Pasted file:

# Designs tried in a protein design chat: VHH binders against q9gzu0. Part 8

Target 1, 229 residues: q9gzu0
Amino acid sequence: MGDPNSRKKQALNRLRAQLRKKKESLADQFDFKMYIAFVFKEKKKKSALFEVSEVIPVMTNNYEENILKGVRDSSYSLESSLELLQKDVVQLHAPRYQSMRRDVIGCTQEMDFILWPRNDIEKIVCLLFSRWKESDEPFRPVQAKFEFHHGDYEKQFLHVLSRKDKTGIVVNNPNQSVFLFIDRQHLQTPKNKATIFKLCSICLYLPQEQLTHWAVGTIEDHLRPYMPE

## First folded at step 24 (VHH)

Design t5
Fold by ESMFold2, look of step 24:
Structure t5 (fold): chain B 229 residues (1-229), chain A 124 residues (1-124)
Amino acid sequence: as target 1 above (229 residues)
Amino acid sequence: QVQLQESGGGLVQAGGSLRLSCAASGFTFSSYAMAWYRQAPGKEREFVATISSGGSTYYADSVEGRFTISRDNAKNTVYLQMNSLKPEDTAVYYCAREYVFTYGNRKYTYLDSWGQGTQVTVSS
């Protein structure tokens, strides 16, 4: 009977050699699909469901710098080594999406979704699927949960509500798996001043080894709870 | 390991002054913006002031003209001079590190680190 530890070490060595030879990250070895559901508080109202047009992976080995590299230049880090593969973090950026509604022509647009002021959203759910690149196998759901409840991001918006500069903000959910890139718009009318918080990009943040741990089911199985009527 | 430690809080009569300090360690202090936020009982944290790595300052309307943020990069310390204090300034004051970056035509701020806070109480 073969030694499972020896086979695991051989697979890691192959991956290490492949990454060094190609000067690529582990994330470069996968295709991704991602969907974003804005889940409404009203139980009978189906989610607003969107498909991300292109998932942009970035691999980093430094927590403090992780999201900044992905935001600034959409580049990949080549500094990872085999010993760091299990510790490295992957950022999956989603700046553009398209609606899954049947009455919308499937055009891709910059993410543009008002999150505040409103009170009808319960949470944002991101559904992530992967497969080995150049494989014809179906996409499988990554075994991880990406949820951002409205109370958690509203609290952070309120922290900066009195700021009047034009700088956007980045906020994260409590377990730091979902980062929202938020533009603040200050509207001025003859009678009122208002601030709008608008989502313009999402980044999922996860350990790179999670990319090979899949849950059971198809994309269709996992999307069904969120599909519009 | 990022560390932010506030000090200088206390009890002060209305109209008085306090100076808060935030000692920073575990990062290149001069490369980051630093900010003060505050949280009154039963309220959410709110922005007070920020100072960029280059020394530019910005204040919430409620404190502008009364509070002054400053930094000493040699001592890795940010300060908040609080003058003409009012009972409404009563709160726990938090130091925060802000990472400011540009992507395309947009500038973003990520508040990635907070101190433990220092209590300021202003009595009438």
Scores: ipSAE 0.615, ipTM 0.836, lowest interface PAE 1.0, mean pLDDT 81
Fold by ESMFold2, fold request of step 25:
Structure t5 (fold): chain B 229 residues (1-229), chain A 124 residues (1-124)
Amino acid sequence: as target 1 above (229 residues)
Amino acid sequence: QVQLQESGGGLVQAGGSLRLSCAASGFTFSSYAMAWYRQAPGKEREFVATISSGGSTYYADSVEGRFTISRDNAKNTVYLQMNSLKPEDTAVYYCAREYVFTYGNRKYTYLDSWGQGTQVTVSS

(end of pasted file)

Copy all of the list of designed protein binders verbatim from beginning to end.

# Designs tried in a protein design chat: VHH binders against q9gzu0. Part 8

Target 1, 229 residues: q9gzu0
Amino acid sequence: MGDPNSRKKQALNRLRAQLRKKKESLADQFDFKMYIAFVFKEKKKKSALFEVSEVIPVMTNNYEENILKGVRDSSYSLESSLELLQKDVVQLHAPRYQSMRRDVIGCTQEMDFILWPRNDIEKIVCLLFSRWKESDEPFRPVQAKFEFHHGDYEKQFLHVLSRKDKTGIVVNNPNQSVFLFIDRQHLQTPKNKATIFKLCSICLYLPQEQLTHWAVGTIEDHLRPYMPE

## First folded at step 24 (VHH)

Design t5
Fold by ESMFold2, look of step 24:
Structure t5 (fold): chain B 229 residues (1-229), chain A 124 residues (1-124)
Amino acid sequence: as target 1 above (229 residues)
Amino acid sequence: QVQLQESGGGLVQAGGSLRLSCAASGFTFSSYAMAWYRQAPGKEREFVATISSGGSTYYADSVEGRFTISRDNAKNTVYLQMNSLKPEDTAVYYCAREYVFTYGNRKYTYLDSWGQGTQVTVSS
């Protein structure tokens, strides 16, 4: 009977050699699909469901710098080594999406979704699927949960509500798996001043080894709870 | 390991002054913006002031003209001079590190680190 530890070490060595030879990250070895559901508080109202047009992976080995590299230049880090593969973090950026509604022509647009002021959203759910690149196998759901409840991001918006500069903000959910890139718009009318918080990009943040741990089911199985009527 | 430690809080009569300090360690202090936020009982944290790595300052309307943020990069310390204090300034004051970056035509701020806070109480 073969030694499972020896086979695991051989697979890691192959991956290490492949990454060094190609000067690529582990994330470069996968295709991704991602969907974003804005889940409404009203139980009978189906989610607003969107498909991300292109998932942009970035691999980093430094927590403090992780999201900044992905935001600034959409580049990949080549500094990872085999010993760091299990510790490295992957950022999956989603700046553009398209609606899954049947009455919308499937055009891709910059993410543009008002999150505040409103009170009808319960949470944002991101559904992530992967497969080995150049494989014809179906996409499988990554075994991880990406949820951002409205109370958690509203609290952070309120922290900066009195700021009047034009700088956007980045906020994260409590377990730091979902980062929202938020533009603040200050509207001025003859009678009122208002601030709008608008989502313009999402980044999922996860350990790179999670990319090979899949849950059971198809994309269709996992999307069904969120599909519009 | 990022560390932010506030000090200088206390009890002060209305109209008085306090100076808060935030000692920073575990990062290149001069490369980051630093900010003060505050949280009154039963309220959410709110922005007070920020100072960029280059020394530019910005204040919430409620404190502008009364509070002054400053930094000493040699001592890795940010300060908040609080003058003409009012009972409404009563709160726990938090130091925060802000990472400011540009992507395309947009500038973003990520508040990635907070101190433990220092209590300021202003009595009438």
Scores: ipSAE 0.615, ipTM 0.836, lowest interface PAE 1.0, mean pLDDT 81
Fold by ESMFold2, fold request of step 25:
Structure t5 (fold): chain B 229 residues (1-229), chain A 124 residues (1-124)
Amino acid sequence: as target 1 above (229 residues)
Amino acid sequence: QVQLQESGGGLVQAGGSLRLSCAASGFTFSSYAMAWYRQAPGKEREFVATISSGGSTYYADSVEGRFTISRDNAKNTVYLQMNSLKPEDTAVYYCAREYVFTYGNRKYTYLDSWGQGTQVTVSS